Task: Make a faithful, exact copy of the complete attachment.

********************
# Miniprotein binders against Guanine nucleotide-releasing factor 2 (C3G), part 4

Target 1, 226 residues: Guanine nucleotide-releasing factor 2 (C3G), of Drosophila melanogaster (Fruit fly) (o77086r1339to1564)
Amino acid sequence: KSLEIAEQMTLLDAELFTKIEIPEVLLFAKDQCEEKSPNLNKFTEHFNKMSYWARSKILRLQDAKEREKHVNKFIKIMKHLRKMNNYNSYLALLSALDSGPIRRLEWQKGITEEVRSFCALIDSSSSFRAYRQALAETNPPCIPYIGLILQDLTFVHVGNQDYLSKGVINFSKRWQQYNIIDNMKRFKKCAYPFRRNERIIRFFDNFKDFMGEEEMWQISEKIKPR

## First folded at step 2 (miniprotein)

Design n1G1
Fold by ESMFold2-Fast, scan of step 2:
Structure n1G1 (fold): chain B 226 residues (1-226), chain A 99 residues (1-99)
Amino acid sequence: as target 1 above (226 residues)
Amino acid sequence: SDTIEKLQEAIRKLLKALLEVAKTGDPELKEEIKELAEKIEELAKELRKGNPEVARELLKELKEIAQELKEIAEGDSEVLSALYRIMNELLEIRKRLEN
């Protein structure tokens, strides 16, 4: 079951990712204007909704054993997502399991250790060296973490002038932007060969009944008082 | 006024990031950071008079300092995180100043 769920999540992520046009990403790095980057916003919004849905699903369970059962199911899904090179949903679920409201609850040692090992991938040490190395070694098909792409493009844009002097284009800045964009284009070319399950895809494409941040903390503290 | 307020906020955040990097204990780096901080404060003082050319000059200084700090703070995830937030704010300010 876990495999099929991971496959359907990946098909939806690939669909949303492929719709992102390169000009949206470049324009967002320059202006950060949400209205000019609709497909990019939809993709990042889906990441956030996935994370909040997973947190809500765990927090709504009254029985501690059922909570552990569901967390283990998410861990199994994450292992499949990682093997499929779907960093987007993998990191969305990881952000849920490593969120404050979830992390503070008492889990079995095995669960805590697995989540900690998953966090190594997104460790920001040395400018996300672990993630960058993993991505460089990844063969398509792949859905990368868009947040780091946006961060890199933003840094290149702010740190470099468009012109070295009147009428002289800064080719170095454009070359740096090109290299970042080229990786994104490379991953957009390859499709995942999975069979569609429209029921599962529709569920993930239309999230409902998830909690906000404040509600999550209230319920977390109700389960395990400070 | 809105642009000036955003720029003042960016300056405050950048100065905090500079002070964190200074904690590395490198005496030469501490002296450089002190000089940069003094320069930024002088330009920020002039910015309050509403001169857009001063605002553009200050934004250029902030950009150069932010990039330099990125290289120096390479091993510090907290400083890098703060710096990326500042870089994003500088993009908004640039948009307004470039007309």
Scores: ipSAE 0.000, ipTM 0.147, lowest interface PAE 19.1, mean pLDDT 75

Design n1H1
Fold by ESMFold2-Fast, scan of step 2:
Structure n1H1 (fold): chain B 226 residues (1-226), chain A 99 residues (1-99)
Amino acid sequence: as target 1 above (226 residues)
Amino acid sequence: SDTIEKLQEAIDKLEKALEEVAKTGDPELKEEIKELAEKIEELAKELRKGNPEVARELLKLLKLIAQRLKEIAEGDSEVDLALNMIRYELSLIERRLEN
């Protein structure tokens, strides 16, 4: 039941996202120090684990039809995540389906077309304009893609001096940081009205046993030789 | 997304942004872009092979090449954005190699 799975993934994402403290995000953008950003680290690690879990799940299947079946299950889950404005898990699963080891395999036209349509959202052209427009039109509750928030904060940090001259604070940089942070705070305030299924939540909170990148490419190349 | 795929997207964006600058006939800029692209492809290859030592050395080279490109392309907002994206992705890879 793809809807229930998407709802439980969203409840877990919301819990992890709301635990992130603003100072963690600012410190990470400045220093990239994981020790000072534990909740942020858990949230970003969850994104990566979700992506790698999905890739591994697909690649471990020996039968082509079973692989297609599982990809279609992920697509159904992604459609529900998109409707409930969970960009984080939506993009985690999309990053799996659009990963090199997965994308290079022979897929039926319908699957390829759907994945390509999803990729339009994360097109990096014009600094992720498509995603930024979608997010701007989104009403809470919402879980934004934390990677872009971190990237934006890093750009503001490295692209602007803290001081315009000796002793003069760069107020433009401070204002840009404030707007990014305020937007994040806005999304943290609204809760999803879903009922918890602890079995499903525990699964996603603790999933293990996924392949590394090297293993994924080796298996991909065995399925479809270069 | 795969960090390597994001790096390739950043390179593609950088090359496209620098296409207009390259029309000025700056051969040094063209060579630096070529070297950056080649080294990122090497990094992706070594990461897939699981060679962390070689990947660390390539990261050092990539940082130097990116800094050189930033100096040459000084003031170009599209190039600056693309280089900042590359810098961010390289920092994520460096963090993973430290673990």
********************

# Miniprotein binders against Guanine nucleotide-releasing factor 2 (C3G), part 4

Target 1, 226 residues: Guanine nucleotide-releasing factor 2 (C3G), of Drosophila melanogaster (Fruit fly) (o77086r1339to1564)
Amino acid sequence: KSLEIAEQMTLLDAELFTKIEIPEVLLFAKDQCEEKSPNLNKFTEHFNKMSYWARSKILRLQDAKEREKHVNKFIKIMKHLRKMNNYNSYLALLSALDSGPIRRLEWQKGITEEVRSFCALIDSSSSFRAYRQALAETNPPCIPYIGLILQDLTFVHVGNQDYLSKGVINFSKRWQQYNIIDNMKRFKKCAYPFRRNERIIRFFDNFKDFMGEEEMWQISEKIKPR

## First folded at step 2 (miniprotein)

Design n1G1
Fold by ESMFold2-Fast, scan of step 2:
Structure n1G1 (fold): chain B 226 residues (1-226), chain A 99 residues (1-99)
Amino acid sequence: as target 1 above (226 residues)
Amino acid sequence: SDTIEKLQEAIRKLLKALLEVAKTGDPELKEEIKELAEKIEELAKELRKGNPEVARELLKELKEIAQELKEIAEGDSEVLSALYRIMNELLEIRKRLEN
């Protein structure tokens, strides 16, 4: 079951990712204007909704054993997502399991250790060296973490002038932007060969009944008082 | 006024990031950071008079300092995180100043 769920999540992520046009990403790095980057916003919004849905699903369970059962199911899904090179949903679920409201609850040692090992991938040490190395070694098909792409493009844009002097284009800045964009284009070319399950895809494409941040903390503290 | 307020906020955040990097204990780096901080404060003082050319000059200084700090703070995830937030704010300010 876990495999099929991971496959359907990946098909939806690939669909949303492929719709992102390169000009949206470049324009967002320059202006950060949400209205000019609709497909990019939809993709990042889906990441956030996935994370909040997973947190809500765990927090709504009254029985501690059922909570552990569901967390283990998410861990199994994450292992499949990682093997499929779907960093987007993998990191969305990881952000849920490593969120404050979830992390503070008492889990079995095995669960805590697995989540900690998953966090190594997104460790920001040395400018996300672990993630960058993993991505460089990844063969398509792949859905990368868009947040780091946006961060890199933003840094290149702010740190470099468009012109070295009147009428002289800064080719170095454009070359740096090109290299970042080229990786994104490379991953957009390859499709995942999975069979569609429209029921599962529709569920993930239309999230409902998830909690906000404040509600999550209230319920977390109700389960395990400070 | 809105642009000036955003720029003042960016300056405050950048100065905090500079002070964190200074904690590395490198005496030469501490002296450089002190000089940069003094320069930024002088330009920020002039910015309050509403001169857009001063605002553009200050934004250029902030950009150069932010990039330099990125290289120096390479091993510090907290400083890098703060710096990326500042870089994003500088993009908004640039948009307004470039007309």
Scores: ipSAE 0.000, ipTM 0.147, lowest interface PAE 19.1, mean pLDDT 75

Design n1H1
Fold by ESMFold2-Fast, scan of step 2:
Structure n1H1 (fold): chain B 226 residues (1-226), chain A 99 residues (1-99)
Amino acid sequence: as target 1 above (226 residues)
Amino acid sequence: SDTIEKLQEAIDKLEKALEEVAKTGDPELKEEIKELAEKIEELAKELRKGNPEVARELLKLLKLIAQRLKEIAEGDSEVDLALNMIRYELSLIERRLEN
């Protein structure tokens, strides 16, 4: 039941996202120090684990039809995540389906077309304009893609001096940081009205046993030789 | 997304942004872009092979090449954005190699 799975993934994402403290995000953008950003680290690690879990799940299947079946299950889950404005898990699963080891395999036209349509959202052209427009039109509750928030904060940090001259604070940089942070705070305030299924939540909170990148490419190349 | 795929997207964006600058006939800029692209492809290859030592050395080279490109392309907002994206992705890879 793809809807229930998407709802439980969203409840877990919301819990992890709301635990992130603003100072963690600012410190990470400045220093990239994981020790000072534990909740942020858990949230970003969850994104990566979700992506790698999905890739591994697909690649471990020996039968082509079973692989297609599982990809279609992920697509159904992604459609529900998109409707409930969970960009984080939506993009985690999309990053799996659009990963090199997965994308290079022979897929039926319908699957390829759907994945390509999803990729339009994360097109990096014009600094992720498509995603930024979608997010701007989104009403809470919402879980934004934390990677872009971190990237934006890093750009503001490295692209602007803290001081315009000796002793003069760069107020433009401070204002840009404030707007990014305020937007994040806005999304943290609204809760999803879903009922918890602890079995499903525990699964996603603790999933293990996924392949590394090297293993994924080796298996991909065995399925479809270069 | 795969960090390597994001790096390739950043390179593609950088090359496209620098296409207009390259029309000025700056051969040094063209060579630096070529070297950056080649080294990122090497990094992706070594990461897939699981060679962390070689990947660390390539990261050092990539940082130097990116800094050189930033100096040459000084003031170009599209190039600056693309280089900042590359810098961010390289920092994520460096963090993973430290673990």